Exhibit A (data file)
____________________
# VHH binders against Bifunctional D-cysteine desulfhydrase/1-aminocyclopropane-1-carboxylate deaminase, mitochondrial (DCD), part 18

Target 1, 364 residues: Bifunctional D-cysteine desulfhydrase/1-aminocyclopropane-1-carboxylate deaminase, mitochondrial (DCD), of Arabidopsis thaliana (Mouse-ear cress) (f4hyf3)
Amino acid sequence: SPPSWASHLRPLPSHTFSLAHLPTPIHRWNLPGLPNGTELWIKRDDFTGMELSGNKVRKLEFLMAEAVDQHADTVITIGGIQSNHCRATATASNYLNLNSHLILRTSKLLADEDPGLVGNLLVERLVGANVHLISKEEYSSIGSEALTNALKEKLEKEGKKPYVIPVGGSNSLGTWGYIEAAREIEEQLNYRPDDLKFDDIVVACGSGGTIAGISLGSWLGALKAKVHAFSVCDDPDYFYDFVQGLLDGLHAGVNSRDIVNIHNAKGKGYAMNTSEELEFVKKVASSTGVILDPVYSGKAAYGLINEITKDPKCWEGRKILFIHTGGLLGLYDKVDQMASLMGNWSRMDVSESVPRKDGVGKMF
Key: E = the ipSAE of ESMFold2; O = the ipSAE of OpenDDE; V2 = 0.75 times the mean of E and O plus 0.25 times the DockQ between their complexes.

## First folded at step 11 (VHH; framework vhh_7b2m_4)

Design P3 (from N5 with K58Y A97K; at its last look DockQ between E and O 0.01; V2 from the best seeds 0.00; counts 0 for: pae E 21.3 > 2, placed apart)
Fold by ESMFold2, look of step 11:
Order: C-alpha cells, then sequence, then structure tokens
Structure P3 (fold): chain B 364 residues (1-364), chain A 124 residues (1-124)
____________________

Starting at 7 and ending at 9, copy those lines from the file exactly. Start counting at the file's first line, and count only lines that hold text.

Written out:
Fold by ESMFold2, look of step 11:
Order: C-alpha cells, then sequence, then structure tokens
Structure P3 (fold): chain B 364 residues (1-364), chain A 124 residues (1-124)